WY Wells Ablaze; 2 of 6 Capped

Tuesday, September 15, 2015 @ 01:09 PM gHale

Two of the six oil wells burning at a Chesapeake Energy well pad north of Douglas, WY, ended up capped Friday after the fires started the previous Sunday , company officials said.

Crews from the oilfield firefighting outfit Boots and Coots attempted what a “top kill,” said Wyoming Oil and Gas Supervisor Mark Watson, pumping KCL water down the wells at high pressure. KCL water is a salty mixture used to extinguish oilfield blazes.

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“They are going to try today, and then do some of it tomorrow,” Watson said Friday before the company reported they successfully caped two of the wells.

Watson’s comments came as the blaze entered its sixth day and amid growing concerns in Douglas about the threats it posed. Residents reported a thin oily residue settling on homes and car windshields Friday.

In a company release, Chesapeake said the residue appeared to be a mixture of water and hydrocarbons. The substance is not a public health risk according to the Center for Toxicology and Environmental Health, a consulting firm monitoring the blaze, Chesapeake said.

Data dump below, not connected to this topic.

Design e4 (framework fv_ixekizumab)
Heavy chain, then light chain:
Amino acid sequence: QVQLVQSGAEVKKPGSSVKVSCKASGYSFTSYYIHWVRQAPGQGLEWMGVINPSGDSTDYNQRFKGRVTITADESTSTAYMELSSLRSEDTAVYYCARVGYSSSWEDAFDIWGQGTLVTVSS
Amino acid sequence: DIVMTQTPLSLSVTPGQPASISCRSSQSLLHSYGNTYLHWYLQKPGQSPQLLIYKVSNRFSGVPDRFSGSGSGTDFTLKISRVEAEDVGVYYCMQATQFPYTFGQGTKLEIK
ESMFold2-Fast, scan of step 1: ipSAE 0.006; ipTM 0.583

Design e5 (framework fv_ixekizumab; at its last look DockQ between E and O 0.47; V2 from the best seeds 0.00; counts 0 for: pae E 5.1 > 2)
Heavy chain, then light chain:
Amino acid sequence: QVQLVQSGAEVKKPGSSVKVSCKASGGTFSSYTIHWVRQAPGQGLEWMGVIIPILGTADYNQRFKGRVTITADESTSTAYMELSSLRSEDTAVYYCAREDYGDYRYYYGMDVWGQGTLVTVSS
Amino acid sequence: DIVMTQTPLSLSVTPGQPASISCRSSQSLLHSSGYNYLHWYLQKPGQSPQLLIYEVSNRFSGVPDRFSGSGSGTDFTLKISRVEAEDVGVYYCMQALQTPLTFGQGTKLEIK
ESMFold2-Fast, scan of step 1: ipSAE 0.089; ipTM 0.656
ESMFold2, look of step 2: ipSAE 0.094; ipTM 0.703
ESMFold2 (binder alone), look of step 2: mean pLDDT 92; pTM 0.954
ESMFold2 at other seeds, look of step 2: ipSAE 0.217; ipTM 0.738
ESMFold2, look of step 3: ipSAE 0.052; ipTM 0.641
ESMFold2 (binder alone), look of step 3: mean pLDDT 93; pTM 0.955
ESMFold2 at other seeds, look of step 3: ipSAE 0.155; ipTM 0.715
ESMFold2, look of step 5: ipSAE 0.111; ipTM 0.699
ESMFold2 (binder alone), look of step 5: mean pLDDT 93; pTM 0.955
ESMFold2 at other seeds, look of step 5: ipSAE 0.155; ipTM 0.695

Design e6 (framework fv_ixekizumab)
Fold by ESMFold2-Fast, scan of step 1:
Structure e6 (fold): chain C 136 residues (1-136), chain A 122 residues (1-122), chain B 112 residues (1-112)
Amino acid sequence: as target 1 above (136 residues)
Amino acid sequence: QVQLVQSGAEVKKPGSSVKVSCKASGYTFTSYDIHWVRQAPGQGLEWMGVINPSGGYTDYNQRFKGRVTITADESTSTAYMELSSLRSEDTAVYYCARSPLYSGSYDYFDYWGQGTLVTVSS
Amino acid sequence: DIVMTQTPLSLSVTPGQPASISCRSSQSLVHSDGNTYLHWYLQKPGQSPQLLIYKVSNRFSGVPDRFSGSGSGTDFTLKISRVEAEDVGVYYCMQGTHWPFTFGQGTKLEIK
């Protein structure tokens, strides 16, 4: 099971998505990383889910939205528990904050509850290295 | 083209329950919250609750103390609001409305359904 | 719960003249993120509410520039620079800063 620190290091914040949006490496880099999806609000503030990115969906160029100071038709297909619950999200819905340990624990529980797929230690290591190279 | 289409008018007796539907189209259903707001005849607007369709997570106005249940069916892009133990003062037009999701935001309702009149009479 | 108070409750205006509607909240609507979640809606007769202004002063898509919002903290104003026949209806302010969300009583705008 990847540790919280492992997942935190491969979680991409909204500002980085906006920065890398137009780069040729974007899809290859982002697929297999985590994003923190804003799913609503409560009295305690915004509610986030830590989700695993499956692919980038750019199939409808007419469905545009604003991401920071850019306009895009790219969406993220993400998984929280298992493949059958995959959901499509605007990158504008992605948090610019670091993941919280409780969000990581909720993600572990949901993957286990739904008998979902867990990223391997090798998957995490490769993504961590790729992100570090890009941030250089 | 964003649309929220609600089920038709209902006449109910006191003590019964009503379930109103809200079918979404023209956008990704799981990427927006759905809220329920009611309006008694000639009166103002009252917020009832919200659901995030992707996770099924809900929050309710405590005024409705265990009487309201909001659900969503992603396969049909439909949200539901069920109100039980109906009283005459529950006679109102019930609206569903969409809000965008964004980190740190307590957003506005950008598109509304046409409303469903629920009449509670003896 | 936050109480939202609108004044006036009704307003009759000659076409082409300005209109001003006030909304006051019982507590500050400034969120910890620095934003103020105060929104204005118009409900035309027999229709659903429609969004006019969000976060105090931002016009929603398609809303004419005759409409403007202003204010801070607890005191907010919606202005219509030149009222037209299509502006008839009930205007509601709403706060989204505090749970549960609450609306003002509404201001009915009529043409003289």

Residents, however, that come into contact with the residue should wash the contact area with soap and water, the company said.

Others complained of a “strong stench” emanating from the well on Thursday afternoon.

One resident reported the smell to local authorities, who said it was the result of foam sprayed on the burning wells.

Keith Guille, a spokesman for the state Department of Environmental Quality, said the smell could be from the residue residents have been seeing, though he noted he could not be sure of the odor’s source.

Chesapeake installed 17 air monitors around the fire. They are monitoring for particulate matter and volatile organic compounds, a series of harmful pollutants that can create ozone under the right conditions.

The company’s air monitors have not detected dangerously high levels of any compound at this point, Guille said.

Converse County Sheriff Clint Becker said he was aware of the residue, but not of complaints over the smell. The sheriff said he has been in regular contact with the company and did not fear potential public health impacts.

A general outline about the start of the blaze also began to emerge Friday.

Watson confirmed local accounts that Chesapeake had been pumping methanol into the affected wells before the blaze started.

Methanol ends up used frequently to clean a well. Chesapeake had been trying to clear the well of hydrates blocking its flow, a common industry procedure, Watson said.

However, whether the cleaning operation was responsible for the fire remained unclear. “They have given us updates going forward; they haven’t gone backwards,” Watson said.

The state will investigate the incident and determine whether any reclamation and enforcement action will end up required once the flames are out, he said.